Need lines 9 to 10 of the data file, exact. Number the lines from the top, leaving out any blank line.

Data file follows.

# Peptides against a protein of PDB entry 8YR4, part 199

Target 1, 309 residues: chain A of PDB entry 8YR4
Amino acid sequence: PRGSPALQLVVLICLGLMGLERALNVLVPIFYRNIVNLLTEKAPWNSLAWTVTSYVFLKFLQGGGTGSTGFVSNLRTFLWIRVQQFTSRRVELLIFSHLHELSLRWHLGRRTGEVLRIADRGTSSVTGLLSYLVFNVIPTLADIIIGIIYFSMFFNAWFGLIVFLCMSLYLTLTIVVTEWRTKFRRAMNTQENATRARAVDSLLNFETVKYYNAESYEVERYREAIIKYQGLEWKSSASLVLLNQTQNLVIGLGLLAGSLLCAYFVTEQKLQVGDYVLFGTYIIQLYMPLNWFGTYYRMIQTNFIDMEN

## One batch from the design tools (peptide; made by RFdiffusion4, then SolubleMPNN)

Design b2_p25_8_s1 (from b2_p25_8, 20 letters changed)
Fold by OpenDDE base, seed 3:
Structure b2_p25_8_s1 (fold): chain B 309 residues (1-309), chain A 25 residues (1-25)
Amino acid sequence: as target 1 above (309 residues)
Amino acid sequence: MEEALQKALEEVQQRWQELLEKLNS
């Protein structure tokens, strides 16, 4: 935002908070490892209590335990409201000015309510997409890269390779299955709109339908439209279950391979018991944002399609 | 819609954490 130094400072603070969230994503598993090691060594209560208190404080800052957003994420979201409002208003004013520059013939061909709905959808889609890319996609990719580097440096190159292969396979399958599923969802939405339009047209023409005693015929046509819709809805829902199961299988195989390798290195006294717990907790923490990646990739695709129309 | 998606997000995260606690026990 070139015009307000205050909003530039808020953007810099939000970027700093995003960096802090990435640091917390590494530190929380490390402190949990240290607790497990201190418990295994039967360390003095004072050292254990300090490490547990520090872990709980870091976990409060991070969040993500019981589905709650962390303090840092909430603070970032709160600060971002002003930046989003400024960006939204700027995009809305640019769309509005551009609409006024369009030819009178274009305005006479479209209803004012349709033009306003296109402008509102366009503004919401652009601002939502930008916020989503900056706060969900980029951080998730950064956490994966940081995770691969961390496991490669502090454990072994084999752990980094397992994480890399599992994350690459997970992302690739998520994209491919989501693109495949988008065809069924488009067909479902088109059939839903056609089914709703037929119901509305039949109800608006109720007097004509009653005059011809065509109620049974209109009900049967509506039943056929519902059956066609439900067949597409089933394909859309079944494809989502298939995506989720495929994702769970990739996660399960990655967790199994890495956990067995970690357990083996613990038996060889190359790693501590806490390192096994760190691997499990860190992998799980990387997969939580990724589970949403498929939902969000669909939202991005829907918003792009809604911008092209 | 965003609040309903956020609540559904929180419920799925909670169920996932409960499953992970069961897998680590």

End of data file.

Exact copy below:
Amino acid sequence: MEEALQKALEEVQQRWQELLEKLNS
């Protein structure tokens, strides 16, 4: 935002908070490892209590335990409201000015309510997409890269390779299955709109339908439209279950391979018991944002399609 | 819609954490 130094400072603070969230994503598993090691060594209560208190404080800052957003994420979201409002208003004013520059013939061909709905959808889609890319996609990719580097440096190159292969396979399958599923969802939405339009047209023409005693015929046509819709809805829902199961299988195989390798290195006294717990907790923490990646990739695709129309 | 998606997000995260606690026990 070139015009307000205050909003530039808020953007810099939000970027700093995003960096802090990435640091917390590494530190929380490390402190949990240290607790497990201190418990295994039967360390003095004072050292254990300090490490547990520090872990709980870091976990409060991070969040993500019981589905709650962390303090840092909430603070970032709160600060971002002003930046989003400024960006939204700027995009809305640019769309509005551009609409006024369009030819009178274009305005006479479209209803004012349709033009306003296109402008509102366009503004919401652009601002939502930008916020989503900056706060969900980029951080998730950064956490994966940081995770691969961390496991490669502090454990072994084999752990980094397992994480890399599992994350690459997970992302690739998520994209491919989501693109495949988008065809069924488009067909479902088109059939839903056609089914709703037929119901509305039949109800608006109720007097004509009653005059011809065509109620049974209109009900049967509506039943056929519902059956066609439900067949597409089933394909859309079944494809989502298939995506989720495929994702769970990739996660399960990655967790199994890495956990067995970690357990083996613990038996060889190359790693501590806490390192096994760190691997499990860190992998799980990387997969939580990724589970949403498929939902969000669909939202991005829907918003792009809604911008092209 | 965003609040309903956020609540559904929180419920799925909670169920996932409960499953992970069961897998680590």